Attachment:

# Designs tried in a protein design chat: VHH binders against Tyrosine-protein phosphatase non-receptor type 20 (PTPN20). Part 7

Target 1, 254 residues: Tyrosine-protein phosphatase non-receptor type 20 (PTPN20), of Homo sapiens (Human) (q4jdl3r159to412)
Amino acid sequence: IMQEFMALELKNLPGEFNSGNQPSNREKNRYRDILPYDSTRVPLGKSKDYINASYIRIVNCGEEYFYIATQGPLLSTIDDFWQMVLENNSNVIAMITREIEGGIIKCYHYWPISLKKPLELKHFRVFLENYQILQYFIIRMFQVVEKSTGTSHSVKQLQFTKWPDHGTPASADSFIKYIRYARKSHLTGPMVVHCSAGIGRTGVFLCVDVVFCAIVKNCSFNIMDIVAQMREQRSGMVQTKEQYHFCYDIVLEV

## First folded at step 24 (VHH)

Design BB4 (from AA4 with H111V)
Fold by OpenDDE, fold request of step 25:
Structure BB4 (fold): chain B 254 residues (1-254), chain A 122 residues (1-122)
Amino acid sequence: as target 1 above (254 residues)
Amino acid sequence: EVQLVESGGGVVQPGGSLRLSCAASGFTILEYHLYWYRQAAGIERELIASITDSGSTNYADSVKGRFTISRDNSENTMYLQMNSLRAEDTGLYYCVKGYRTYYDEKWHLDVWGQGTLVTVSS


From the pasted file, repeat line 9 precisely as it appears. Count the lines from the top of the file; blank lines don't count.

Amino acid sequence: EVQLVESGGGVVQPGGSLRLSCAASGFTILEYHLYWYRQAAGIERELIASITDSGSTNYADSVKGRFTISRDNSENTMYLQMNSLRAEDTGLYYCVKGYRTYYDEKWHLDVWGQGTLVTVSS